During your search process, you are likely to find several solutions that offer the widest range of functionalities. This is where earlier planning comes in: allowing you to see which functionalities are really needed and which ones can be dismissed, which would make you spend money unnecessarily.

It is not uncommon for investments to not yield the expected return due to companies trying to fit the system, rather than finding software that needs to adapt to their processes. This is why it’s important to evaluate your needs and the characteristics of the tool before employing it.

5.3. Check for flexibility

Although different companies’ logistics processes can be very similar, each presents particularities that must be understood and addressed. This means it is necessary to check for flexibility in the system that is intended to be purchased.

It is inevitable that some customisation will need to be made – to fit the processes – and this is only possible when the system is flexible. If the solution purchased is more fixed and limited, the chance of having an inefficient system increases significantly.

Therefore, before investing in a resource, it is necessary to map the processes and design the flow of activities. This helps to understand how they run, what shortcomings need to be addressed, and what opportunities there are for improvement. Once all changes are applied, the working methods are standardised.

Therefore, in addition to optimising your business routines, you are able to employ a more appropriate solution.

5.4. Verify that scalability is built into the system

One of the main goals of any manager is to foster business growth. To avoid unnecessary future costs, you must have a solution that is scalable. In other words, it has the capacity to support an increase in the volume of data and processes.

It is therefore worth checking whether or not the system in question is able to expand the database and continue offering support for its management, without sacrificing quality. This is critical in making sure your investment is not wasted in the long term.

5.5. Evaluate how the software supplier offers support

Another point to be evaluated when employing a TMS is whether or not the developer company provides user support. Whenever a new solution is adopted, it is necessary to tackle employees’ acceptance of the changes, as well as the time needed for learning to be absorbed.

If the company does not provide support beyond the application of system utilisation training, these issues can become increasingly complicated – since implementation may lead to doubts and other operational issues.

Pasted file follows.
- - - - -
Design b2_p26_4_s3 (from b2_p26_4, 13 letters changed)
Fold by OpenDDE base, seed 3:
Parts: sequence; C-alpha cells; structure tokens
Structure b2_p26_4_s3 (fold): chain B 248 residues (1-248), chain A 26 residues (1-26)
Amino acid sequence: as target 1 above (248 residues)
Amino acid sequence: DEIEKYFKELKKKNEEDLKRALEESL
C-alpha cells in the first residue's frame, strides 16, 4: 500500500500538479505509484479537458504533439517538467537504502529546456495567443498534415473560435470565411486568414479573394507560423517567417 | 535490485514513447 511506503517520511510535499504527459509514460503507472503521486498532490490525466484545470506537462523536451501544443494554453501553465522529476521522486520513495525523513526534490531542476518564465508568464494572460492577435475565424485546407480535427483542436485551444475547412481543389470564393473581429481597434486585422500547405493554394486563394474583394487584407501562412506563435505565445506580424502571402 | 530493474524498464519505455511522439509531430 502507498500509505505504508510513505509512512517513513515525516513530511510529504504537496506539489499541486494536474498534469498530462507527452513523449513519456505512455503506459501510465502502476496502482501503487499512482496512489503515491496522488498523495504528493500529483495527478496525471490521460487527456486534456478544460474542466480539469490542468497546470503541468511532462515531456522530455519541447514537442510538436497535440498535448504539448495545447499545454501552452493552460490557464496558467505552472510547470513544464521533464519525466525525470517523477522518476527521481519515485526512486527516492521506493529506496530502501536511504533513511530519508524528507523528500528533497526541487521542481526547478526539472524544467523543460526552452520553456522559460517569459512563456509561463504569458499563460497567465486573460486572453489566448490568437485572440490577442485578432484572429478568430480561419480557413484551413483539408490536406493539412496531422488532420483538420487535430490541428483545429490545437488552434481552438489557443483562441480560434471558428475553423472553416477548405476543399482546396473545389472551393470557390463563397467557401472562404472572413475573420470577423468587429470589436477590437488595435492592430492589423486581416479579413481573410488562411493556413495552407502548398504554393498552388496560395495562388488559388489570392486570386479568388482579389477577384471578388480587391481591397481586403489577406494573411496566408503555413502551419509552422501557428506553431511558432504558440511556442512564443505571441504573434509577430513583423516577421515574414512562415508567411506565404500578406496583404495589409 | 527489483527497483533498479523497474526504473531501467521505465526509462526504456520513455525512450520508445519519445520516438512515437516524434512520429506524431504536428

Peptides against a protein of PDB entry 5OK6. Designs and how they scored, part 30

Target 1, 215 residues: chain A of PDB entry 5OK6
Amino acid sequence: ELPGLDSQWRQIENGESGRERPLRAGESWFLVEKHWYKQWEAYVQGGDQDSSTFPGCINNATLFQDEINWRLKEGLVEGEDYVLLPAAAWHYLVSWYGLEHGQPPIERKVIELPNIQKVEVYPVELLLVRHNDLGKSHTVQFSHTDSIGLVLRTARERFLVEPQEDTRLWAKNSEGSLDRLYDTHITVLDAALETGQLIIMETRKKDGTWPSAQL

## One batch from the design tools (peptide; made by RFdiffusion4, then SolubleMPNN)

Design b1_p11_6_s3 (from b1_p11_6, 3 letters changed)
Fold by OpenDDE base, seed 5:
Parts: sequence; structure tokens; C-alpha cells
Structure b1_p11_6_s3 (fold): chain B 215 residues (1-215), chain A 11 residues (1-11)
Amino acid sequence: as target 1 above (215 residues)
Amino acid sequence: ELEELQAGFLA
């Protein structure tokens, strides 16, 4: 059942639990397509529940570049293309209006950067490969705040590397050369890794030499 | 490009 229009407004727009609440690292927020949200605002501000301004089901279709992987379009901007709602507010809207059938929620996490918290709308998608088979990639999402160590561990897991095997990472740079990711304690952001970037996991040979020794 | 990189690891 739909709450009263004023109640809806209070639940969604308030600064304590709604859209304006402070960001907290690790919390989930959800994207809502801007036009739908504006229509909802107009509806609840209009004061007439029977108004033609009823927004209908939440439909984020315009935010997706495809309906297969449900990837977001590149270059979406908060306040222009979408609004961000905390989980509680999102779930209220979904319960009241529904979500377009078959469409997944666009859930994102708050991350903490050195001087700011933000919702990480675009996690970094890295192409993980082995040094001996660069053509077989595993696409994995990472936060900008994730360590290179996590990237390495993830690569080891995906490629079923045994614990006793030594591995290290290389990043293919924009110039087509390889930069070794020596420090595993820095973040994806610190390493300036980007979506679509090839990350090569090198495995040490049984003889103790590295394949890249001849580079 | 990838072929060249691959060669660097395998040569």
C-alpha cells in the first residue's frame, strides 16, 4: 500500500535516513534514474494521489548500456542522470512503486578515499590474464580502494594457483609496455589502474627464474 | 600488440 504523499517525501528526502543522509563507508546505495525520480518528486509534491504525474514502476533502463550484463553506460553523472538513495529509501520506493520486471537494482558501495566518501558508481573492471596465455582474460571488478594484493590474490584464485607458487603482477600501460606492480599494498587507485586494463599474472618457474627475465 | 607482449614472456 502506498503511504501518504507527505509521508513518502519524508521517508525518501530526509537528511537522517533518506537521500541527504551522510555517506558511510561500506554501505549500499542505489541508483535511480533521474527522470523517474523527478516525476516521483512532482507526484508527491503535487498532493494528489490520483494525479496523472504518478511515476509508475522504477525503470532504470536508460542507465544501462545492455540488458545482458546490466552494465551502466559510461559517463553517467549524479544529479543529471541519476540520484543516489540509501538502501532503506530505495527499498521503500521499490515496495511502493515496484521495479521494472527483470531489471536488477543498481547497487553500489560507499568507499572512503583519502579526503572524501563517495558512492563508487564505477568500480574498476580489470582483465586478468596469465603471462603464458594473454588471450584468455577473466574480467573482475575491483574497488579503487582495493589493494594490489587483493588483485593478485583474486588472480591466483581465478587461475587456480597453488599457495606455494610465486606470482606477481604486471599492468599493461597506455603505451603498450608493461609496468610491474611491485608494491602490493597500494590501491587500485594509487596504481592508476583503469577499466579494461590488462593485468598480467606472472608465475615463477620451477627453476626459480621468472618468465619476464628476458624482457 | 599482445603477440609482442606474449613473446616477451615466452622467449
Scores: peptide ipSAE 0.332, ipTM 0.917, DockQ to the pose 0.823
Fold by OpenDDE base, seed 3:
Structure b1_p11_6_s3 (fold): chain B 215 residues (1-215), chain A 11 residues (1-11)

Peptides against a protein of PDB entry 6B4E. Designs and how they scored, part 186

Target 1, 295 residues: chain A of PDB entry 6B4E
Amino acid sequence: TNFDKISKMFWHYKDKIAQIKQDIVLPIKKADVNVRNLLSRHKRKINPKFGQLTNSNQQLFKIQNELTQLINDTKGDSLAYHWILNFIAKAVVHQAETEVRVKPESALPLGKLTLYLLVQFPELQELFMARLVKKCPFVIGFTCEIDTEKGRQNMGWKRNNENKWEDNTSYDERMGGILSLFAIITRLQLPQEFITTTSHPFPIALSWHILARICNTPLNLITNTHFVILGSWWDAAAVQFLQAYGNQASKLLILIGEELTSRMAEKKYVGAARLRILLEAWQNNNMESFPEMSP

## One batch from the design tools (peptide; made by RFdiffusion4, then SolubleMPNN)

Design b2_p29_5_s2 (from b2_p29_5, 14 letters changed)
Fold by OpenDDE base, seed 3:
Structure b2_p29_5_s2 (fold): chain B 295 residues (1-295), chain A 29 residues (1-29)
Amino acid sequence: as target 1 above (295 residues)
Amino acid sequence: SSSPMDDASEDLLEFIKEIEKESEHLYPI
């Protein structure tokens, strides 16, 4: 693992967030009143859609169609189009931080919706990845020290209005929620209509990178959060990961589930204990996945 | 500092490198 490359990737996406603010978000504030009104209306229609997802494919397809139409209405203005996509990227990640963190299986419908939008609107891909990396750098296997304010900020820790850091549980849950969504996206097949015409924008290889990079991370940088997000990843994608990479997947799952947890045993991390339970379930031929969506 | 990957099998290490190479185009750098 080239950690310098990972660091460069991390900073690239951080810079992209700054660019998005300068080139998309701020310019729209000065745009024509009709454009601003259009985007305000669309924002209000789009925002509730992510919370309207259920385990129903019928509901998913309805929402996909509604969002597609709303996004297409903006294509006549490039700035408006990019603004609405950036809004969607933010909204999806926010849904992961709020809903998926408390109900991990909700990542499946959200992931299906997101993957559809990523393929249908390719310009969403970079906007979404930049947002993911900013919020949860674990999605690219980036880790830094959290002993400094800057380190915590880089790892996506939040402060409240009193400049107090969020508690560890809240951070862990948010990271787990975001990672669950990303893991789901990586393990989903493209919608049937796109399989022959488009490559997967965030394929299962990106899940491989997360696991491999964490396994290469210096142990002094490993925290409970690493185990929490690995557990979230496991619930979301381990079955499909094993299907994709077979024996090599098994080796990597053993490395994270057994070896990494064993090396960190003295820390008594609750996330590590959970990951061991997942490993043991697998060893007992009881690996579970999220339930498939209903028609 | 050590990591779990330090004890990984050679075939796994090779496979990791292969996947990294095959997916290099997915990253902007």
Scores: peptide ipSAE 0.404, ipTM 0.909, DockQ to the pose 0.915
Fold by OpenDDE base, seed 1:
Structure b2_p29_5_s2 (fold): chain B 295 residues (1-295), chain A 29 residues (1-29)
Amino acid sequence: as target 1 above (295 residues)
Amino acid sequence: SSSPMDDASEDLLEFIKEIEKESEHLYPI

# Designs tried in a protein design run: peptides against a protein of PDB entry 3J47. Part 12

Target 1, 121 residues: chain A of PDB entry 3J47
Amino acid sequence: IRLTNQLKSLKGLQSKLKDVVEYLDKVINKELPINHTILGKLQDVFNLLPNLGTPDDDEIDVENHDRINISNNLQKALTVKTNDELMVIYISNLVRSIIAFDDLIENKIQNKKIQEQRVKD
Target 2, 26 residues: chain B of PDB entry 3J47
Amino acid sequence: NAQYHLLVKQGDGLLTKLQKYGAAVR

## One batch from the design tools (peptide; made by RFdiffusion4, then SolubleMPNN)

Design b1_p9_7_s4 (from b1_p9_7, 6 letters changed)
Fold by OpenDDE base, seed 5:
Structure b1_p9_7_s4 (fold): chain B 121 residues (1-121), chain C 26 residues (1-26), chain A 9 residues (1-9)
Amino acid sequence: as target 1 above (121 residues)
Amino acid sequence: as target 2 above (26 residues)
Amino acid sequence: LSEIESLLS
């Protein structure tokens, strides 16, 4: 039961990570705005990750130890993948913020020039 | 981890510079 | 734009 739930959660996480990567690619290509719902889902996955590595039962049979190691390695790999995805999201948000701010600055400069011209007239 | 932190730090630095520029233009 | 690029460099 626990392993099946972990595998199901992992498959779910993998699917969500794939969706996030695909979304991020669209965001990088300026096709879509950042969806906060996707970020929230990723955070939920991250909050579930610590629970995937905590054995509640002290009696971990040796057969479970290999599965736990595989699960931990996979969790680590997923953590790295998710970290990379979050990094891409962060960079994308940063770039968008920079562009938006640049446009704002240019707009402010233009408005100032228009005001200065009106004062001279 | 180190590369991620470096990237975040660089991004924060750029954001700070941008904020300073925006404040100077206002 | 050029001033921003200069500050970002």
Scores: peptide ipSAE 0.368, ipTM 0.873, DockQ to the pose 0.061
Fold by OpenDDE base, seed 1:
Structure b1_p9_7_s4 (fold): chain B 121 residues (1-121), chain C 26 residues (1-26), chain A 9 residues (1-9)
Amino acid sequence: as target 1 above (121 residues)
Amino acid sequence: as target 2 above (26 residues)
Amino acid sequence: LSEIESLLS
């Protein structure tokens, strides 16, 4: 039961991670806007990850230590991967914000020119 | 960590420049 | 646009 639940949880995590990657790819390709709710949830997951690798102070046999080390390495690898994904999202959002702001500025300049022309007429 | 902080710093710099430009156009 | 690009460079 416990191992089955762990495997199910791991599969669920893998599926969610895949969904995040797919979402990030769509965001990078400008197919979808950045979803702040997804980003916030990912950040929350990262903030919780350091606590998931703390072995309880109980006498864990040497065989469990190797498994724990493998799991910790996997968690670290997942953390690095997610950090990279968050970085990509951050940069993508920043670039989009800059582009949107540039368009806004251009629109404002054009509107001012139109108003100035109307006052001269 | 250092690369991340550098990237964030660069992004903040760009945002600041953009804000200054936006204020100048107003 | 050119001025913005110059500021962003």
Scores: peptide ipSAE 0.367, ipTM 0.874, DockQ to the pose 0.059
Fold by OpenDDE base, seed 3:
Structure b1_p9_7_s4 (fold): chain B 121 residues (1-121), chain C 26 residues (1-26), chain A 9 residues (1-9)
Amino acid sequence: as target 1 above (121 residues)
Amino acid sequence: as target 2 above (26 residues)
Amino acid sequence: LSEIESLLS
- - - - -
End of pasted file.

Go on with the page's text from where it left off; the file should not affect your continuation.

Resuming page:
5.6. Conduct research on the developer company

Before choosing a system, it would be a good idea to conduct research on the company that provides the software, as well as its reputation in the market. For this, it is worth consulting those customers who already have and use the service.

By doing this, it will be possible to get a good idea of quality and whether or not the service provided is satisfactory.

5.7. Evaluate cost-benefit (value for money)

Price is one of the factors that most influences a decision to employ a service. It should not be the only one, however. It is necessary to evaluate the service quality, the type of service, the support, among other aspects.

At the same time, it is worth remembering that being higher than the market price is not synonymous with excellence. Therefore, all the advantages and disadvantages that the systems offer must be evaluated before making a decision.

Furthermore, many managers still consider adopting a system as an extra expense for the company. However, with all the benefits that this solution provides, it is safe to say that the cost-benefit ratio is satisfactory – particularly if we bear in mind that with the resulting cost reduction, the investment is paid off after a certain period of time.

As you can see, the Transportation Management System is a solution that aims to facilitate and improve transportation processes, as well as to support the manager in their decision-making process and their development of smarter strategies. In spite of the resistance that some managers have to making an investment in an age when cost reduction is necessary, we can say that the adoption of such a system provides a highly compensatory cost-benefit ratio.